Into the dark
Having lived in Asia for close to 20 years I think I learned more about the ancient Chinese calendar and its role in shaping the modern way of being there than I ever knew about our own Celtic version. But I'm now on a journey to figure out where I fit in our little corner of this very large world, thanks to the wisdom of my teacher - in both yoga and spiritual matters - Mari Kennedy (read more about her here). Last weekend, under Mari's guidance, I moved into the folds of winter along with a diverse and very easy group of like-minded folk at Dublin's Fumbally Stables.
'Do you pay regular visits to yourself?' asks the Sufi poet Rumi. This simple question encapsulates what Samhain asks of us. The Celtic year begins at Samhain because those wise folk who created these ancient rituals believed that all new life emerges from the darkness and Samhain marks the beginning of the new cycle and a time to reflect back on that just completed. It is the season of death, loss, disruption and darkness - sounds quite morbid I know, but it is by going through Samhain's darkness that we can start afresh for a new beginning as such and as Mari attests, "once we embrace the darkness, the letting go, something new will emerge through us."
The Celtic Calendar
I have always loved Autumn - with her golden shades and her gentle way of slowing the earth's incessant energy (to me anyway) and by learning more about the Celtic cycle I'm beginning to understand why this time of year means so much.
Funnily, most of our group also treasure this season and together we grasped Samhain's dark energy and began our journey inwards in traditional Celtic fashion - much like the Danish hygge obsession with inward reflection and creating a sanctuary in the middle of very real life. Different cultures have unique cycles but they all share very similar themes. "This is the time to reflect back on the cycle that is finishing - something needs to die, to be let go of," she adds, "so we can move into the next cycle and live more aligned to who we truly are. This is evolution."
The Cycles of Life
Life is a cycle with a beginning, middle and end and it is how we deal with these stages that dictates their outcomes. Yes, Samhain comes with disruption (as all cyclic changes do) and we can either work with the changes or get stuck challenging change. The choice is ours.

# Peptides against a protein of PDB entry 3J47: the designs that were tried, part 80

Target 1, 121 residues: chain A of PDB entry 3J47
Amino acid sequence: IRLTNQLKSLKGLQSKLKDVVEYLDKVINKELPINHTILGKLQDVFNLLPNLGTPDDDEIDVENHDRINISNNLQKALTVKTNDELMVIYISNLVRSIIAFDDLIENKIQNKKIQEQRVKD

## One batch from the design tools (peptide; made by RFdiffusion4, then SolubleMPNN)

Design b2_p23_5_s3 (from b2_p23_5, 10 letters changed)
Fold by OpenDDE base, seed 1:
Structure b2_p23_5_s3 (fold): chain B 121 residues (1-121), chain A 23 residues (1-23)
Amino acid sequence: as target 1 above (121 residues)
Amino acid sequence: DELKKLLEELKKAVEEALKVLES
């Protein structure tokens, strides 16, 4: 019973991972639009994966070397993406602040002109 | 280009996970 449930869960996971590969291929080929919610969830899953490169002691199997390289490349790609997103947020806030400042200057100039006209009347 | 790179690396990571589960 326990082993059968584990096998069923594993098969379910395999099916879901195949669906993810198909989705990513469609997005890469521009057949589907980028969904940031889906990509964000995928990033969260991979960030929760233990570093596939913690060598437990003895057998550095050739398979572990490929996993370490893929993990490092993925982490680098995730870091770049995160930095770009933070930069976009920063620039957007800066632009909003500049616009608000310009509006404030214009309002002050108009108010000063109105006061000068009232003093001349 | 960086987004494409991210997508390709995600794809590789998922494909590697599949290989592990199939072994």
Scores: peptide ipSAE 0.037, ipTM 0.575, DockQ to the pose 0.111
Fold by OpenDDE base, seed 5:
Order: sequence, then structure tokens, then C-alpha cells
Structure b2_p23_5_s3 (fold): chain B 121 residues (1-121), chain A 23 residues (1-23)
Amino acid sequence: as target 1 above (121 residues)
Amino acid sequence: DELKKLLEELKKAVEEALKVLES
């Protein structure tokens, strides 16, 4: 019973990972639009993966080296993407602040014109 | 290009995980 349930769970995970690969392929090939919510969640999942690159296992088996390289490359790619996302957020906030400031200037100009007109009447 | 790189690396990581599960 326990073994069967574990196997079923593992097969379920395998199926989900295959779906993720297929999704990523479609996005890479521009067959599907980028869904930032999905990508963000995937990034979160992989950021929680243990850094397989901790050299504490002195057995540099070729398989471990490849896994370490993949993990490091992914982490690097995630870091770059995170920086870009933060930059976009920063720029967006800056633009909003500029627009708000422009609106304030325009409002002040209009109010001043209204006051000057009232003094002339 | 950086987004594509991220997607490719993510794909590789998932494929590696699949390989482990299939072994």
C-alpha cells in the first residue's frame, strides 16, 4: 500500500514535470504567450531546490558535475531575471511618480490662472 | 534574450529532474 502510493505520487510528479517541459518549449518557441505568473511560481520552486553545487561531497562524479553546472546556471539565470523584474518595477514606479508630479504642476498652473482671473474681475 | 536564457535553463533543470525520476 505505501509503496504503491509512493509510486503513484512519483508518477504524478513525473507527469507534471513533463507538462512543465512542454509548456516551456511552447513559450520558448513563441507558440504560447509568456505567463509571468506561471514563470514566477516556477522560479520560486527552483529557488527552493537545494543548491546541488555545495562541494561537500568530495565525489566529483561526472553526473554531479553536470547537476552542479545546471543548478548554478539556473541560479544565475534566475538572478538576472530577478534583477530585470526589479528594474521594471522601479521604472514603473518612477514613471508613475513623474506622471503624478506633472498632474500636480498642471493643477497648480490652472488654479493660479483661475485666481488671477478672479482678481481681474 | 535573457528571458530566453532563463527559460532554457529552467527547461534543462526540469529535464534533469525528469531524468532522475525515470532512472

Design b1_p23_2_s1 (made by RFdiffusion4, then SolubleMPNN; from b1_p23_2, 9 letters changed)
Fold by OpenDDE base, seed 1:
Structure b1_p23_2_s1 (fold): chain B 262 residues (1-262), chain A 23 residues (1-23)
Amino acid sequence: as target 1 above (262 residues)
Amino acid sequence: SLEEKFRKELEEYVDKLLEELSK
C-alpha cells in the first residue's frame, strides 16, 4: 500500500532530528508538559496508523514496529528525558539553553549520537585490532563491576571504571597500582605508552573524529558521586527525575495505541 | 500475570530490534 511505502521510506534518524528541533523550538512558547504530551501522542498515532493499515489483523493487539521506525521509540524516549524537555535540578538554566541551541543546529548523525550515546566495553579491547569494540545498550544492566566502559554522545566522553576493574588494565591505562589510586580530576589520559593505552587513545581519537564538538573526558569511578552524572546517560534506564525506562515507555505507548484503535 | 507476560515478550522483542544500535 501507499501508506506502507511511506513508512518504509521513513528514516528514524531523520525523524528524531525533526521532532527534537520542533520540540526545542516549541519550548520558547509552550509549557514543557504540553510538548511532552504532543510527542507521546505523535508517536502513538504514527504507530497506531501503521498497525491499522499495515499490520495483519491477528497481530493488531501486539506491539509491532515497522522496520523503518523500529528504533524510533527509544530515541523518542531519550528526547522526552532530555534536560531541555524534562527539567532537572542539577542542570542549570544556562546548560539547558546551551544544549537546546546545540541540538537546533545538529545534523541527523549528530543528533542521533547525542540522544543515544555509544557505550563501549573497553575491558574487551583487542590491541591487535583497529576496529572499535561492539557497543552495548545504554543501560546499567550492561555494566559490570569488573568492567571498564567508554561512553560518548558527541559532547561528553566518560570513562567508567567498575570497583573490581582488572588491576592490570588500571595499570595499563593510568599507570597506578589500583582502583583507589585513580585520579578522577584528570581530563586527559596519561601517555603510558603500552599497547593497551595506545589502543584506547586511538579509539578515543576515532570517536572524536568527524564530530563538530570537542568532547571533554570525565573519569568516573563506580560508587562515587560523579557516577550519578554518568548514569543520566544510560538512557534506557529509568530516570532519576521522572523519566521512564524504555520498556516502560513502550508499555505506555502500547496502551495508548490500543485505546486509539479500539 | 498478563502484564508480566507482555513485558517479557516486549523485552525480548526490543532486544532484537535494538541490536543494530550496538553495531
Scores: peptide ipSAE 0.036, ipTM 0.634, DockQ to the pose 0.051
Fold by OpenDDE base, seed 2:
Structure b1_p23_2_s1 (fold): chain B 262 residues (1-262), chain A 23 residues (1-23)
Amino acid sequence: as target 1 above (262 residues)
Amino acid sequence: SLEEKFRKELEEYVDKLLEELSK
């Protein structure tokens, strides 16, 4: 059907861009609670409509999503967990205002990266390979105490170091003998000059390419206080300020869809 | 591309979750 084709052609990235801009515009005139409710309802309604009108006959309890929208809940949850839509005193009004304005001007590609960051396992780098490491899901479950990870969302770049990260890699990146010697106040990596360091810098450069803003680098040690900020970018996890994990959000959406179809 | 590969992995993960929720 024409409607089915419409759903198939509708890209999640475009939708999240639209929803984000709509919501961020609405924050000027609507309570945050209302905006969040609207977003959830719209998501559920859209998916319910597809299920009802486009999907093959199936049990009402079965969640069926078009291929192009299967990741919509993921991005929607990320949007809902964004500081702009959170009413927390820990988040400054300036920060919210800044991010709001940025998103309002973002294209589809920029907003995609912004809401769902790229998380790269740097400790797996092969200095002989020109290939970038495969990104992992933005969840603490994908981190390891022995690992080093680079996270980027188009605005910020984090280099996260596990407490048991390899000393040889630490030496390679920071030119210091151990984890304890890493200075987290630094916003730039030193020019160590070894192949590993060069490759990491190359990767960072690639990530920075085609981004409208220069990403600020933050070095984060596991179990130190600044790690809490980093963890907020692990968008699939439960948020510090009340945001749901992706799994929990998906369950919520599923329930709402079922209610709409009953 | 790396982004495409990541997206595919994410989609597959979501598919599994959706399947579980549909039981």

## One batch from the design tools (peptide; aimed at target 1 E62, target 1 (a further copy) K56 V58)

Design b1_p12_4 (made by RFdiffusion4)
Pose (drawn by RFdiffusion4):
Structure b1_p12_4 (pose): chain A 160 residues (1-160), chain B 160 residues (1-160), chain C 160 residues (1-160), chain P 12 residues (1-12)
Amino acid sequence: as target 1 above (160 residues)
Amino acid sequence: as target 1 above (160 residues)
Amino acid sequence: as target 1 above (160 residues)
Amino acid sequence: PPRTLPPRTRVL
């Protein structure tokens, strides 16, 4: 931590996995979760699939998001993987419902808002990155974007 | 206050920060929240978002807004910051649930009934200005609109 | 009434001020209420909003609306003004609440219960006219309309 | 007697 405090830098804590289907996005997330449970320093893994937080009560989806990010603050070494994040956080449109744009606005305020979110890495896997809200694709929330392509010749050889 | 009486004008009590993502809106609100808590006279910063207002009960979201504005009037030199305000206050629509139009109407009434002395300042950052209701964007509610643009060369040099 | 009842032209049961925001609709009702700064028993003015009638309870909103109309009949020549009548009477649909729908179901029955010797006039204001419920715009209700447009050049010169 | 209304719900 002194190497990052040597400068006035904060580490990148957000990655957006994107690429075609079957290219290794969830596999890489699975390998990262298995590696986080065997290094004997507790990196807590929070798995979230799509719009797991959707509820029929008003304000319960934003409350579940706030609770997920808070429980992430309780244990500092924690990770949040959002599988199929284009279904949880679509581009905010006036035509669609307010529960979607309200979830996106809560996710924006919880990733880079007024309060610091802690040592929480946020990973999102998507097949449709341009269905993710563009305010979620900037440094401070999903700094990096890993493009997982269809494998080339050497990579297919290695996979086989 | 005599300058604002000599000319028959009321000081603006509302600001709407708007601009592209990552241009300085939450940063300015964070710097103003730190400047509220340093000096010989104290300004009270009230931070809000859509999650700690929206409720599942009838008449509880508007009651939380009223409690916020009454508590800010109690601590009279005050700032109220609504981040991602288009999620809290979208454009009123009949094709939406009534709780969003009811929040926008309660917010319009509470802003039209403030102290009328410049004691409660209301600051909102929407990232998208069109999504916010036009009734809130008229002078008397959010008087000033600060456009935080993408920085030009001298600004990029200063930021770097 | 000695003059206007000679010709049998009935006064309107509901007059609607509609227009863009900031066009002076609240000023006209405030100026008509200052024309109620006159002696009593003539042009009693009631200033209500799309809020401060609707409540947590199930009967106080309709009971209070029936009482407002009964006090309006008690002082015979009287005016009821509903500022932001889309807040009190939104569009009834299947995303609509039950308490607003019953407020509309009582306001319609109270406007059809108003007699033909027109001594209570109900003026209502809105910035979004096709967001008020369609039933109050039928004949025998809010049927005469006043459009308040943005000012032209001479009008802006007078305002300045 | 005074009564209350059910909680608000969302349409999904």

Mari's own teacher is Dolores Whelan who clarifies the significance: 'This ritual celebration of the Samhain festival prepares us to enter more fully into the energy of this season. The entrance into the dark time of the year is extremely challenging to us 21st century humans addicted as we are to light and outward activity. As we cross the Samhain gate, the invitation is into stillness, inner activity, being and surrender. Samhain is a time to look deep into the well of our own selves and reflect on our lives and devote the necessary time and energy to healing what needs to be healed."
Samhain is also a time to connect with our ancestors – these same people who walked this earth before us and passed on the gift of life. Our group connected in a ritualistic way, each having something belonging to our ancestors (in my case a photograph of my grandmother and great grandparents). As Whelan explains, "we remember too that we are the ancestors of the future generation and so we seek to heal our own wounds and weaknesses while on earth and consider what gifts and legacy we will leave for those who follow us. we dream our visions for the years ahead and plant the seeds for the future dreams we hold for our planet."
Sometimes its hard to embrace this ancient wisdom midst the hate and unrest that is our world, but Whelan clarifies that with this dark news comes the opportunity to respond in ways where we become agents of transformation. "Darkness is always transformed by light and love so let us choose to share our light and our healing in both simple and profound ways as we go about our daily life."
As I learn more about these cycles, they start to make sense and I can feel myself becoming more in tune with nature's powerful energy. But we don't need to live according to the calendar, it is best used as a guide to give meaning to our lives and the greater world, especially during difficult times. Mari feels that we are often so afraid to shine in the world that we revert back to Samhain, rather than let the mother energy of Bealtaine or early summer shine through. "Let your heart bring you into the cycles even if the mind is afraid, " she advises, "and enjoy the fullness."
Up next is Winter Solstice. Contact Mari for further information!